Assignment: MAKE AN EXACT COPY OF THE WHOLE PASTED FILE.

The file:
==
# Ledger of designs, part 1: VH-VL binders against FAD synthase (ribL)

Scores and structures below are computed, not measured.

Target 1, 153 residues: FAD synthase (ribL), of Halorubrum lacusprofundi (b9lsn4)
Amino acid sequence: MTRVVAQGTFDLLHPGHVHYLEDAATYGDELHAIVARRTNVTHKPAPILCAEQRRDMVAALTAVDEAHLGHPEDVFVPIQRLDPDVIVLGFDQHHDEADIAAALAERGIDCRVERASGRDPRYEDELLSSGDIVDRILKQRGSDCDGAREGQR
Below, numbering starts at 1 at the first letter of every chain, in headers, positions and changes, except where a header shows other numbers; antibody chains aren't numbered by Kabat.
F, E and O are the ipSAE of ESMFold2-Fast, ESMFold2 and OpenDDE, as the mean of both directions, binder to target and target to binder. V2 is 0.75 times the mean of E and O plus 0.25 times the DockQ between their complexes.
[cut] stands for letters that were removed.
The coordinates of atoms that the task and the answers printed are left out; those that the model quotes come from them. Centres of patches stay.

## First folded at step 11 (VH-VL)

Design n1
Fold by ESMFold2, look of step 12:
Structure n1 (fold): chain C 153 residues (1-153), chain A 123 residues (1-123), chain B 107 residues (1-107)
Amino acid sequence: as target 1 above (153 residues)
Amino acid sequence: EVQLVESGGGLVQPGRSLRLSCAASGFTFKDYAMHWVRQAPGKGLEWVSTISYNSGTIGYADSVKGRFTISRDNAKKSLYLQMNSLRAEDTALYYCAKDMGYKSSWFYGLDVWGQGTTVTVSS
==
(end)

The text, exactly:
# Ledger of designs, part 1: VH-VL binders against FAD synthase (ribL)

Scores and structures below are computed, not measured.

Target 1, 153 residues: FAD synthase (ribL), of Halorubrum lacusprofundi (b9lsn4)
Amino acid sequence: MTRVVAQGTFDLLHPGHVHYLEDAATYGDELHAIVARRTNVTHKPAPILCAEQRRDMVAALTAVDEAHLGHPEDVFVPIQRLDPDVIVLGFDQHHDEADIAAALAERGIDCRVERASGRDPRYEDELLSSGDIVDRILKQRGSDCDGAREGQR
Below, numbering starts at 1 at the first letter of every chain, in headers, positions and changes, except where a header shows other numbers; antibody chains aren't numbered by Kabat.
F, E and O are the ipSAE of ESMFold2-Fast, ESMFold2 and OpenDDE, as the mean of both directions, binder to target and target to binder. V2 is 0.75 times the mean of E and O plus 0.25 times the DockQ between their complexes.
[cut] stands for letters that were removed.
The coordinates of atoms that the task and the answers printed are left out; those that the model quotes come from them. Centres of patches stay.

## First folded at step 11 (VH-VL)

Design n1
Fold by ESMFold2, look of step 12:
Structure n1 (fold): chain C 153 residues (1-153), chain A 123 residues (1-123), chain B 107 residues (1-107)
Amino acid sequence: as target 1 above (153 residues)
Amino acid sequence: EVQLVESGGGLVQPGRSLRLSCAASGFTFKDYAMHWVRQAPGKGLEWVSTISYNSGTIGYADSVKGRFTISRDNAKKSLYLQMNSLRAEDTALYYCAKDMGYKSSWFYGLDVWGQGTTVTVSS